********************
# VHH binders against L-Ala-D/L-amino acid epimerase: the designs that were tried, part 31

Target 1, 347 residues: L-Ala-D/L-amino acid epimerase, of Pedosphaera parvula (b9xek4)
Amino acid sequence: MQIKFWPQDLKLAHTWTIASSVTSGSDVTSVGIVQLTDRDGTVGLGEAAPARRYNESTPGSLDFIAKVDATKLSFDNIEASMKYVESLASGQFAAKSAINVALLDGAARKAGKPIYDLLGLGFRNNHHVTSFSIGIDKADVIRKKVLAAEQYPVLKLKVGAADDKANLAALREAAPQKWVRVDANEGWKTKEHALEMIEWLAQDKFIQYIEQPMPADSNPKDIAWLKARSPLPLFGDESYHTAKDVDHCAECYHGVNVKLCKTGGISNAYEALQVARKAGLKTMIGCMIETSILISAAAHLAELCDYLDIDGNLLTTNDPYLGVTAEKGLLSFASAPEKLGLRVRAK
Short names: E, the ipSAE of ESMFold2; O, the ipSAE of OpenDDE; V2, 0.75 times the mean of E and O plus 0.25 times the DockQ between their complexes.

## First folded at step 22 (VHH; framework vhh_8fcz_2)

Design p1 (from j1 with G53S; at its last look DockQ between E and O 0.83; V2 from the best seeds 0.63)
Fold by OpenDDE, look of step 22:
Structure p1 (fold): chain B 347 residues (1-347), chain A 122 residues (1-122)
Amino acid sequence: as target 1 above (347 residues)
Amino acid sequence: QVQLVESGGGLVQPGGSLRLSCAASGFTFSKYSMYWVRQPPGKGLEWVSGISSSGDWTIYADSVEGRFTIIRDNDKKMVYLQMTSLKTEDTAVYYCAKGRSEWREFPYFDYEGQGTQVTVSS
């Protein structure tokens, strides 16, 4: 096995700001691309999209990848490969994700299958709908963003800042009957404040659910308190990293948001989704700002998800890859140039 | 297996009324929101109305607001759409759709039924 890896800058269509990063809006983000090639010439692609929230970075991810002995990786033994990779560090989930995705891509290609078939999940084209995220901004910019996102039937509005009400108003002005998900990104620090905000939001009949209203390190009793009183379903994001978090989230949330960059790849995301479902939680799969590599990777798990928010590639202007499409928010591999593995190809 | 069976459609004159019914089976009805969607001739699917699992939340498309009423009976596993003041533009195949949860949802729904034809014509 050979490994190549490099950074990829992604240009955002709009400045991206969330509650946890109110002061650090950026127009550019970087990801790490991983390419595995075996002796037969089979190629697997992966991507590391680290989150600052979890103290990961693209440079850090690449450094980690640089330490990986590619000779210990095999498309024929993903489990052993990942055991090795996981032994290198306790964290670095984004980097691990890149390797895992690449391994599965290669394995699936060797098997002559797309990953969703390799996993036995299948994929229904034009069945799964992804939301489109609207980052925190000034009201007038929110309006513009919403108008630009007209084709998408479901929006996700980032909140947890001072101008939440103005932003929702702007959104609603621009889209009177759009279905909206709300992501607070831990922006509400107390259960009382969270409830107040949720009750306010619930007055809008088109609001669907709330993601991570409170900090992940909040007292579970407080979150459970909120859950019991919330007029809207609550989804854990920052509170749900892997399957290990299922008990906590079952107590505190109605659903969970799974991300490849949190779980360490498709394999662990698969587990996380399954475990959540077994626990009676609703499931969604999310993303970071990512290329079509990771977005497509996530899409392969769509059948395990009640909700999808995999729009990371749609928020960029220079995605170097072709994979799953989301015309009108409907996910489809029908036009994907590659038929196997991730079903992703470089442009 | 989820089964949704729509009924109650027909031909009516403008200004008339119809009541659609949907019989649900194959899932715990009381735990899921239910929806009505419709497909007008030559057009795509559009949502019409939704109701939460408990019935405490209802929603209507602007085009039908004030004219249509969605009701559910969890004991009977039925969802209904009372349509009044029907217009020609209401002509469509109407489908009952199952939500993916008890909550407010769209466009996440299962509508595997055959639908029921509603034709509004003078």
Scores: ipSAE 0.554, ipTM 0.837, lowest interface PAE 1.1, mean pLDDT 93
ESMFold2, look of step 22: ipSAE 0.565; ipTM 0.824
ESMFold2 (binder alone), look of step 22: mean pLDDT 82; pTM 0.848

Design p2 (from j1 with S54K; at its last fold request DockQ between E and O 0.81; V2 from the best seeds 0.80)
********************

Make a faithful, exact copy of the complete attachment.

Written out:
# VHH binders against L-Ala-D/L-amino acid epimerase: the designs that were tried, part 31

Target 1, 347 residues: L-Ala-D/L-amino acid epimerase, of Pedosphaera parvula (b9xek4)
Amino acid sequence: MQIKFWPQDLKLAHTWTIASSVTSGSDVTSVGIVQLTDRDGTVGLGEAAPARRYNESTPGSLDFIAKVDATKLSFDNIEASMKYVESLASGQFAAKSAINVALLDGAARKAGKPIYDLLGLGFRNNHHVTSFSIGIDKADVIRKKVLAAEQYPVLKLKVGAADDKANLAALREAAPQKWVRVDANEGWKTKEHALEMIEWLAQDKFIQYIEQPMPADSNPKDIAWLKARSPLPLFGDESYHTAKDVDHCAECYHGVNVKLCKTGGISNAYEALQVARKAGLKTMIGCMIETSILISAAAHLAELCDYLDIDGNLLTTNDPYLGVTAEKGLLSFASAPEKLGLRVRAK
Short names: E, the ipSAE of ESMFold2; O, the ipSAE of OpenDDE; V2, 0.75 times the mean of E and O plus 0.25 times the DockQ between their complexes.

## First folded at step 22 (VHH; framework vhh_8fcz_2)

Design p1 (from j1 with G53S; at its last look DockQ between E and O 0.83; V2 from the best seeds 0.63)
Fold by OpenDDE, look of step 22:
Structure p1 (fold): chain B 347 residues (1-347), chain A 122 residues (1-122)
Amino acid sequence: as target 1 above (347 residues)
Amino acid sequence: QVQLVESGGGLVQPGGSLRLSCAASGFTFSKYSMYWVRQPPGKGLEWVSGISSSGDWTIYADSVEGRFTIIRDNDKKMVYLQMTSLKTEDTAVYYCAKGRSEWREFPYFDYEGQGTQVTVSS
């Protein structure tokens, strides 16, 4: 096995700001691309999209990848490969994700299958709908963003800042009957404040659910308190990293948001989704700002998800890859140039 | 297996009324929101109305607001759409759709039924 890896800058269509990063809006983000090639010439692609929230970075991810002995990786033994990779560090989930995705891509290609078939999940084209995220901004910019996102039937509005009400108003002005998900990104620090905000939001009949209203390190009793009183379903994001978090989230949330960059790849995301479902939680799969590599990777798990928010590639202007499409928010591999593995190809 | 069976459609004159019914089976009805969607001739699917699992939340498309009423009976596993003041533009195949949860949802729904034809014509 050979490994190549490099950074990829992604240009955002709009400045991206969330509650946890109110002061650090950026127009550019970087990801790490991983390419595995075996002796037969089979190629697997992966991507590391680290989150600052979890103290990961693209440079850090690449450094980690640089330490990986590619000779210990095999498309024929993903489990052993990942055991090795996981032994290198306790964290670095984004980097691990890149390797895992690449391994599965290669394995699936060797098997002559797309990953969703390799996993036995299948994929229904034009069945799964992804939301489109609207980052925190000034009201007038929110309006513009919403108008630009007209084709998408479901929006996700980032909140947890001072101008939440103005932003929702702007959104609603621009889209009177759009279905909206709300992501607070831990922006509400107390259960009382969270409830107040949720009750306010619930007055809008088109609001669907709330993601991570409170900090992940909040007292579970407080979150459970909120859950019991919330007029809207609550989804854990920052509170749900892997399957290990299922008990906590079952107590505190109605659903969970799974991300490849949190779980360490498709394999662990698969587990996380399954475990959540077994626990009676609703499931969604999310993303970071990512290329079509990771977005497509996530899409392969769509059948395990009640909700999808995999729009990371749609928020960029220079995605170097072709994979799953989301015309009108409907996910489809029908036009994907590659038929196997991730079903992703470089442009 | 989820089964949704729509009924109650027909031909009516403008200004008339119809009541659609949907019989649900194959899932715990009381735990899921239910929806009505419709497909007008030559057009795509559009949502019409939704109701939460408990019935405490209802929603209507602007085009039908004030004219249509969605009701559910969890004991009977039925969802209904009372349509009044029907217009020609209401002509469509109407489908009952199952939500993916008890909550407010769209466009996440299962509508595997055959639908029921509603034709509004003078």
Scores: ipSAE 0.554, ipTM 0.837, lowest interface PAE 1.1, mean pLDDT 93
ESMFold2, look of step 22: ipSAE 0.565; ipTM 0.824
ESMFold2 (binder alone), look of step 22: mean pLDDT 82; pTM 0.848

Design p2 (from j1 with S54K; at its last fold request DockQ between E and O 0.81; V2 from the best seeds 0.80)